There are several problems here:

  • When wound tunnels, undermining, and exudate are modeled as conditions, properties that can be observed periodically over time should not be modeled as extensions. Using extensions means that the only way to track time-varying quantities like exudate volume and tunnel length is by going back through previous resource versions. The correct approach would have been to create a tunnel observation panel and relate it back to the tunnel assertion/condition through a tunnel ID.
  • Properties of the wound condition that are not time-varying, such as the wound etiology, have been modeled as observations. Even if the state of knowledge of wound etiology changes, it should be updated on the wound assertion.
  • The model uses related observations where components would be more concise and easily interpreted. Too many observations complicates querying and retrieving information, and necessitates re-assembly to form a coherent whole.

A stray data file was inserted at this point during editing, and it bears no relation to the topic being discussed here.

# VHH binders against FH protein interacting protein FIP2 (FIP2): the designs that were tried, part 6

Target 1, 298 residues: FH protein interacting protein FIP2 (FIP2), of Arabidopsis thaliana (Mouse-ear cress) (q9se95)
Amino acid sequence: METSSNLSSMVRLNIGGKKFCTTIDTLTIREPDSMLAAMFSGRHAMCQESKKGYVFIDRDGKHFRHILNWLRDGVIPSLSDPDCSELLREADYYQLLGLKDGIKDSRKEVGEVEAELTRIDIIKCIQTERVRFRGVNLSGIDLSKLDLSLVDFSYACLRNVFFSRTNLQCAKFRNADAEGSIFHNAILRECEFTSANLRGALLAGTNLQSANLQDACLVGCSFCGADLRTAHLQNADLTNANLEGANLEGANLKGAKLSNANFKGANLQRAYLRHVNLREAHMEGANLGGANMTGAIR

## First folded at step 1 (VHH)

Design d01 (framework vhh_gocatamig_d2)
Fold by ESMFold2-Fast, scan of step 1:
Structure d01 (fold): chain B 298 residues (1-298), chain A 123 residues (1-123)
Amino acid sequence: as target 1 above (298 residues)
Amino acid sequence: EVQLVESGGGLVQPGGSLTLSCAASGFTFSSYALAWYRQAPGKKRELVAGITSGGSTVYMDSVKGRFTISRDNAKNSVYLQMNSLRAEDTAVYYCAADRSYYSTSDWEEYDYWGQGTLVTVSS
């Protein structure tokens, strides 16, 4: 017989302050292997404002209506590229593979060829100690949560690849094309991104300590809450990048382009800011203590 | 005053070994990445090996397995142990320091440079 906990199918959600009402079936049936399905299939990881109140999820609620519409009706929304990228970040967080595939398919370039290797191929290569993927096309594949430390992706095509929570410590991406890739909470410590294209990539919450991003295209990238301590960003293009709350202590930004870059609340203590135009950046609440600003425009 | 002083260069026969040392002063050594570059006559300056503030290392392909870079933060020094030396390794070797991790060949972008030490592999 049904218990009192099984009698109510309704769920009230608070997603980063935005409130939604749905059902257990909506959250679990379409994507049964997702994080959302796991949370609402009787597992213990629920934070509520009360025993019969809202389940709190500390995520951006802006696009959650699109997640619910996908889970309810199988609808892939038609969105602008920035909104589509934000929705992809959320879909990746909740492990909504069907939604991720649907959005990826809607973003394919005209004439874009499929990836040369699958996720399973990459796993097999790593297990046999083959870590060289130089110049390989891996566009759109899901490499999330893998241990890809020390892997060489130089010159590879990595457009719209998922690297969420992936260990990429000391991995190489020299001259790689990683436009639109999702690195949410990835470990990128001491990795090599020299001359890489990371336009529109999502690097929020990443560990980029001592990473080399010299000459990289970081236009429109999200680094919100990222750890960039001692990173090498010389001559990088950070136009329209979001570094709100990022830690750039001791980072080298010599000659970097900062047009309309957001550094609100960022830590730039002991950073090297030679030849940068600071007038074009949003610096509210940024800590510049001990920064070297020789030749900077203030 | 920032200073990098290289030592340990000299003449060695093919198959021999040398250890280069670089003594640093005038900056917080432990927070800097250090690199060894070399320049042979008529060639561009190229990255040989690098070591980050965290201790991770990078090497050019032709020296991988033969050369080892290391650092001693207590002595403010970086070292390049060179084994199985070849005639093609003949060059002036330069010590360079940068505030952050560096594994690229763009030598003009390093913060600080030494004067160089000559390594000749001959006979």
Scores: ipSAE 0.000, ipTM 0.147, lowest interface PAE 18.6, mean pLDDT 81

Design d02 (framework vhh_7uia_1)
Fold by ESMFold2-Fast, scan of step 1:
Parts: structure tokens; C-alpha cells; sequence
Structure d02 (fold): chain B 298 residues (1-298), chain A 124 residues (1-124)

• Observations have been used for things that cannot stand alone, such as wound bed appearance percentage, which is only interpretable in association with wound bed appearance.


Consistent with the evolving consensus, this IG uses LOINC for "questions" and SNOMED-CT for "answers". The codes and value set, in most cases, have been borrowed from the Intermountain implementation of Skin and Wound IG.


Much of the skin and wound domain content was provided by Susan Matney. Additional podiatry content was provided by Reed Gelzer, Trustworthy EHR LLC and Michael Brody, TLD Systems

Discussion and feedback was generously provided by all members of the CIMI Work Group especially the co-chairs, Dr. Stan Huff, Claude Nanjo, Galen Mulrooney, and Richard Esmond.

This implementation guide was authored by Dr. Mark Kramer using the Clinical Information Modeling and Profiling Language (CIMPL), a free, open source toolchain from MITRE Corporation.